Steps toward better policing

Opinion: Columns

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By Jim Schwartz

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Across this country, an uprising has been ignited by the murder of George Floyd — his death one in a long line perpetrated by police officers on unarmed Black people. And yet the tinder for this fire comes from so many sources: the legal, educational, health, and financial systems that try to marginalize Black people at every turn.

Some of us, especially some with white skin, might disagree with this analysis, might argue that these systems are now color-blind and fair, but the data on each of them belies this claim. In every arena, Black Americans have been hampered by these systems, and we can draw a direct line between this fact and the conditions created by enslavement, continued by Jim Crow, and perpetuated until today by modern systems of discrimination.

These systems might seem inevitable and unchangeable, but powerful movements led by Black Americans have changed them, and we can continue to change them through incessant, incremental actions and shifts.

Here in Oak Park, Freedom to Thrive released a report that pushes for three major shifts in policing: creating more independent oversight, reviewing the use-of-force policy, and reducing the funds spent on police versus social services. The report states, "The impact of a large police force, in particular the trauma of increased policing on young people of color, is something that our elected officials must take into account when voting to increase the resources given to the police department."

As part of this reduction in policing, we must remove police officers from dedicated assignments in our schools. We must listen to young people of color in this village, like those participating in Revolutionary Oak Park Youth Action League (ROYAL), who are telling us that police officers in schools make them feel unsafe. Here, I draw on my own experience as a school principal, in which the presence of police officers turned student altercations into legal matters. Schools can call police officers when they are needed — we do not need officers stationed in, or assigned to, schools.

For me, it seems straightforward that we need to spend less on policing than we do on social services. We need fewer officers responding to the small number of violent incidents, and more services that respond to all other community concerns. It seems straightforward that we need strong community oversight of police actions when they do need to be called. It seems straightforward that we need stronger and more stringent guidelines for when police use force in the even smaller number of cases where that may be necessary. And it seems straightforward that we need to eliminate the assignment of police to schools.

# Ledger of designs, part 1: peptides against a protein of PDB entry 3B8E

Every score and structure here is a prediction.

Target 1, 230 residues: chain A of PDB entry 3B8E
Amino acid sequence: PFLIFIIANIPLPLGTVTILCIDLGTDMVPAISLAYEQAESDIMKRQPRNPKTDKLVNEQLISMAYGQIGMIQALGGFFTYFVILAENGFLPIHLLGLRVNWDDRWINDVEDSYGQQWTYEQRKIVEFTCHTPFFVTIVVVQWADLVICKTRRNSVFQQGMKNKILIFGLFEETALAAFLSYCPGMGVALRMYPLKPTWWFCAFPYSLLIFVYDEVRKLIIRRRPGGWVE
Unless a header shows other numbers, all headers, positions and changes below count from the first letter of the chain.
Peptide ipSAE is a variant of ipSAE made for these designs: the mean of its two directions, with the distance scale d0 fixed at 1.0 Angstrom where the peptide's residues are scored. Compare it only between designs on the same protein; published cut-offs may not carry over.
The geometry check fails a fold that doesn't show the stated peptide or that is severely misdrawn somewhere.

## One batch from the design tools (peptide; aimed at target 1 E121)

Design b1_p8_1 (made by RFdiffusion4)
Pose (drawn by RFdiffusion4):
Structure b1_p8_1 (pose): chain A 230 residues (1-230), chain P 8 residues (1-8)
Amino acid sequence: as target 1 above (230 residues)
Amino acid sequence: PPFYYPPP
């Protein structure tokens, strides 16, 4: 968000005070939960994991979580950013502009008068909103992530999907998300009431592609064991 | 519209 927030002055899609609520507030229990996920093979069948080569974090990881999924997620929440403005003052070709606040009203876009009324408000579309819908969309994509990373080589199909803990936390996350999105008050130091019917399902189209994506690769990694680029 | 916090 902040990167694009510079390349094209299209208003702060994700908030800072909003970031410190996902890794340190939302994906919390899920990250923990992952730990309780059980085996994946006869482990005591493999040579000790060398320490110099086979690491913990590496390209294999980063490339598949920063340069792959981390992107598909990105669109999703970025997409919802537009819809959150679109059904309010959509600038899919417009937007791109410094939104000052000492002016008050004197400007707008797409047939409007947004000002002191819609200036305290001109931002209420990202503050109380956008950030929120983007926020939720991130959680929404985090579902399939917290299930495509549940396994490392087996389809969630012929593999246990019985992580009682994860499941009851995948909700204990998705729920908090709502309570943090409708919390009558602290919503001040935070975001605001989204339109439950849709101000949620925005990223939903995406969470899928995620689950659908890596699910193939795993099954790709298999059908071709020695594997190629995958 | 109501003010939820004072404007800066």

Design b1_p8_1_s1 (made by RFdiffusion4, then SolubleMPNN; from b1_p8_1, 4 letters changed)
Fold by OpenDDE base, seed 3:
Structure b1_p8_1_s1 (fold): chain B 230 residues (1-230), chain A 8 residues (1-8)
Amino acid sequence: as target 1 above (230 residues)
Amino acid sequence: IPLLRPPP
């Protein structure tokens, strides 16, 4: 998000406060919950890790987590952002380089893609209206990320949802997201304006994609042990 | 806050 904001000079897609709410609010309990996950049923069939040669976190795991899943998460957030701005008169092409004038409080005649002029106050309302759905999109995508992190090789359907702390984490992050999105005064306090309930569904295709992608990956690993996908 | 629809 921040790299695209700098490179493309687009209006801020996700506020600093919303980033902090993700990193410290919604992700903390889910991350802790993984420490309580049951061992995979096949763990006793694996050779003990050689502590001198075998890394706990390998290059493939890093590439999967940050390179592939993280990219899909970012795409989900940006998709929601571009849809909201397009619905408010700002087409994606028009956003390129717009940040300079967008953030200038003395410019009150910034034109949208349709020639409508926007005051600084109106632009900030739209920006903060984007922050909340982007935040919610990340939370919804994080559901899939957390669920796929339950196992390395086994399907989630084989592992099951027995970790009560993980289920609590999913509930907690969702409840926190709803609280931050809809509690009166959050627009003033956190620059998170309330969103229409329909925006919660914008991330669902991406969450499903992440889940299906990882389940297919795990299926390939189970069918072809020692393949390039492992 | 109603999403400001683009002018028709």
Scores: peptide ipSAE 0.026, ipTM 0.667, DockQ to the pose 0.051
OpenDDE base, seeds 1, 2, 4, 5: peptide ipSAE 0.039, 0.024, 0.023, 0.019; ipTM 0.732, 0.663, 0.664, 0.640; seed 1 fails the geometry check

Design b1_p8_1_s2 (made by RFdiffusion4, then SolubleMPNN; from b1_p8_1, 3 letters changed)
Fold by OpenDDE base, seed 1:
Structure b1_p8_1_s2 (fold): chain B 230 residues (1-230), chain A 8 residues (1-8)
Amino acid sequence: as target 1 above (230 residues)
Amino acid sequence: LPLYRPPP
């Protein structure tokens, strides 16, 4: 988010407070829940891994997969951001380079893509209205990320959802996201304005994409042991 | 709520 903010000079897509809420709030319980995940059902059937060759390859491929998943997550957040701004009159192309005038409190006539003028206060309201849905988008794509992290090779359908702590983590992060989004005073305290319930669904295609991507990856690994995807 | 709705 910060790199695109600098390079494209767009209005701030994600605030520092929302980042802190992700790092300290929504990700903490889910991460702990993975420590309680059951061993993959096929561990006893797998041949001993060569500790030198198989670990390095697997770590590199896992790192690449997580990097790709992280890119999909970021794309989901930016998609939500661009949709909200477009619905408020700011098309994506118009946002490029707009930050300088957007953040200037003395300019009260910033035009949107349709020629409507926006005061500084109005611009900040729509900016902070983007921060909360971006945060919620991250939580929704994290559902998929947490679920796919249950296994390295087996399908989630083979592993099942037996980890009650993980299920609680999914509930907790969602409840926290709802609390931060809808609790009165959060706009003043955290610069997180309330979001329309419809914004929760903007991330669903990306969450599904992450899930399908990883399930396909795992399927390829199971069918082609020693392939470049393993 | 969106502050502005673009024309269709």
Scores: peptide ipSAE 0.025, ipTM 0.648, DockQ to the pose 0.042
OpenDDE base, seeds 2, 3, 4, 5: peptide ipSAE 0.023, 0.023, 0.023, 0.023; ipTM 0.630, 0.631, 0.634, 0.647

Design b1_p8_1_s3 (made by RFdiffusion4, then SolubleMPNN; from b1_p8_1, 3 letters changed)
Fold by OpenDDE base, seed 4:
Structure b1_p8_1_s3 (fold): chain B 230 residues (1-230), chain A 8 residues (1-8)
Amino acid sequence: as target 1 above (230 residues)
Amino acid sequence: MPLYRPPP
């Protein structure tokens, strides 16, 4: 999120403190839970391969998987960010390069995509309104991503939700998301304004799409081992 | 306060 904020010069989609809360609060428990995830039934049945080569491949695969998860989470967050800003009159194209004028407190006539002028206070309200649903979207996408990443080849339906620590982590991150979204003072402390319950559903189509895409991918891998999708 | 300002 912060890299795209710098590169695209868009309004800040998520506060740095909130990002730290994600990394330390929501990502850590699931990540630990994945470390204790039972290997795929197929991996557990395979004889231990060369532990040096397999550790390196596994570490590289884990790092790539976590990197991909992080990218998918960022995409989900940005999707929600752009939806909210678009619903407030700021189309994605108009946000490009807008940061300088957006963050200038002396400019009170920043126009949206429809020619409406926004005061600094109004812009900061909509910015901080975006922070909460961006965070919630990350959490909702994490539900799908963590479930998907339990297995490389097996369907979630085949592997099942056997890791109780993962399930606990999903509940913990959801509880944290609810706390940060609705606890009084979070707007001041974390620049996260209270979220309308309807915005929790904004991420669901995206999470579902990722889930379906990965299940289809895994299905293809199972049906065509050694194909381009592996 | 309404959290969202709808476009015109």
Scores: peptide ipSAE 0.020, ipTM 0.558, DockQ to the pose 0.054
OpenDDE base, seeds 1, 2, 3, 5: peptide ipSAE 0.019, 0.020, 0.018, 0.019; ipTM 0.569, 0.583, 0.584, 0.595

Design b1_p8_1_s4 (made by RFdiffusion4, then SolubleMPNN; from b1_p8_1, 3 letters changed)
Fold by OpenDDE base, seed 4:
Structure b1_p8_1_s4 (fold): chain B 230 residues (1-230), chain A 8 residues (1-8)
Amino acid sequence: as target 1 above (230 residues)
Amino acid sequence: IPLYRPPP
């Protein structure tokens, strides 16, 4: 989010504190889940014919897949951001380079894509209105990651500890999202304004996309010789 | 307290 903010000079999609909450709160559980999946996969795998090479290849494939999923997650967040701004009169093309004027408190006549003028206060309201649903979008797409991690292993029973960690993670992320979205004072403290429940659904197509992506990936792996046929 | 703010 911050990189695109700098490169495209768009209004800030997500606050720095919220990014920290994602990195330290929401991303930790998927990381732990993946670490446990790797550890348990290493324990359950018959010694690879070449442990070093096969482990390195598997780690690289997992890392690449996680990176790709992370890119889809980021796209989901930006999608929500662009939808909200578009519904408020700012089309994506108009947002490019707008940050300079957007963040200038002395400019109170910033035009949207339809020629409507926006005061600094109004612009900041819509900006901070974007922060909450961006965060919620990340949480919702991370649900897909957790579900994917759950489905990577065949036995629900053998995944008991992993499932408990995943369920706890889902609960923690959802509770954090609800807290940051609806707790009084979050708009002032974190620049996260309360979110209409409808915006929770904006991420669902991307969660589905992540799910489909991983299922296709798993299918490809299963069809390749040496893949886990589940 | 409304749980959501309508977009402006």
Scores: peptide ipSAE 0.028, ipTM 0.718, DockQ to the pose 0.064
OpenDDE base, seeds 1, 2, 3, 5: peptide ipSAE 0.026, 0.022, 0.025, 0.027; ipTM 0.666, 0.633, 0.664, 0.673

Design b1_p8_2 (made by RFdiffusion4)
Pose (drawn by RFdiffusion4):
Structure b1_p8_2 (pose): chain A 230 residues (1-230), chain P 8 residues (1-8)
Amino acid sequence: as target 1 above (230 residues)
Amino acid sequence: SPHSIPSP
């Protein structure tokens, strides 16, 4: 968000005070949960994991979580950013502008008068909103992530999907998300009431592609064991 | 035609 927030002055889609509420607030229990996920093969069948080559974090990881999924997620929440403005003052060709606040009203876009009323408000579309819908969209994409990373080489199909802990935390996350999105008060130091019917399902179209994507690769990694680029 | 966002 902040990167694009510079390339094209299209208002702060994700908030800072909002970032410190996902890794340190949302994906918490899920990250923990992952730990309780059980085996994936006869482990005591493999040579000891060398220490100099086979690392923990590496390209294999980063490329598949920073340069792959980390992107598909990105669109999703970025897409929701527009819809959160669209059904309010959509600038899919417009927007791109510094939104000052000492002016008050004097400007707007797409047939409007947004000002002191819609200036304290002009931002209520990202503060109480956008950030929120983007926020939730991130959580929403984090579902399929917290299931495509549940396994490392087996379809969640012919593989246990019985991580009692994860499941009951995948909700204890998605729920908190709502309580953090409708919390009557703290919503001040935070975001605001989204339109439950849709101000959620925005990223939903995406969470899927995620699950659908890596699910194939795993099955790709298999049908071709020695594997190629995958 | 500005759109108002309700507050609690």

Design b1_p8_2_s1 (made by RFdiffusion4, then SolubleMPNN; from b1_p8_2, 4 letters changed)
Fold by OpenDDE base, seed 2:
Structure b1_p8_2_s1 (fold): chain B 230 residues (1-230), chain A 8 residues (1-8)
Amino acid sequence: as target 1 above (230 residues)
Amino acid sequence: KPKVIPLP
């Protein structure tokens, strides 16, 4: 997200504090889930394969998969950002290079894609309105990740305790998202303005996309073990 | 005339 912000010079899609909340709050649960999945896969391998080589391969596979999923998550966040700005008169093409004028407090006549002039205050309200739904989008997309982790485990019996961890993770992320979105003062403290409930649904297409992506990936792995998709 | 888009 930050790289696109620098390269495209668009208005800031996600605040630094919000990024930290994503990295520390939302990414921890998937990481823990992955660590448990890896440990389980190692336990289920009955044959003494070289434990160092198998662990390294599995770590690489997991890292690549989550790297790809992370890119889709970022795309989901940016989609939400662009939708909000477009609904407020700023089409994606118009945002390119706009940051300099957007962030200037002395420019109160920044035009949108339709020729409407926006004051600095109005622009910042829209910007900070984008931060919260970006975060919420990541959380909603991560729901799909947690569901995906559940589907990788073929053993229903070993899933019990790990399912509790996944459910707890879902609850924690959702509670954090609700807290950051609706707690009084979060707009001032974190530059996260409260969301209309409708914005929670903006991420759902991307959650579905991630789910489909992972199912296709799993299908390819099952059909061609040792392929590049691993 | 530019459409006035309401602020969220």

If we could achieve these four goals, I believe that our community would advance the causes it claims to care about. If we dramatically reduced the amount we spend on policing, took police out of schools, restricted the occasions when police could use force, and reviewed that force on the rare occasions it might need to be used, we would begin creating a community that truly values the lives of the Black and Latinx young people who live here.

We would create a community where police violence against Black and Brown youth would become less likely, and where regular police interactions with those communities would be reduced. And we could turn our attention to the interconnected range of other issues — educational, health, financial, and so on — that we must confront to truly address the causes of the current uprising and create the community all of our residents deserve.

Jim Schwartz is an Oak Park resident, an educator, and a blogger at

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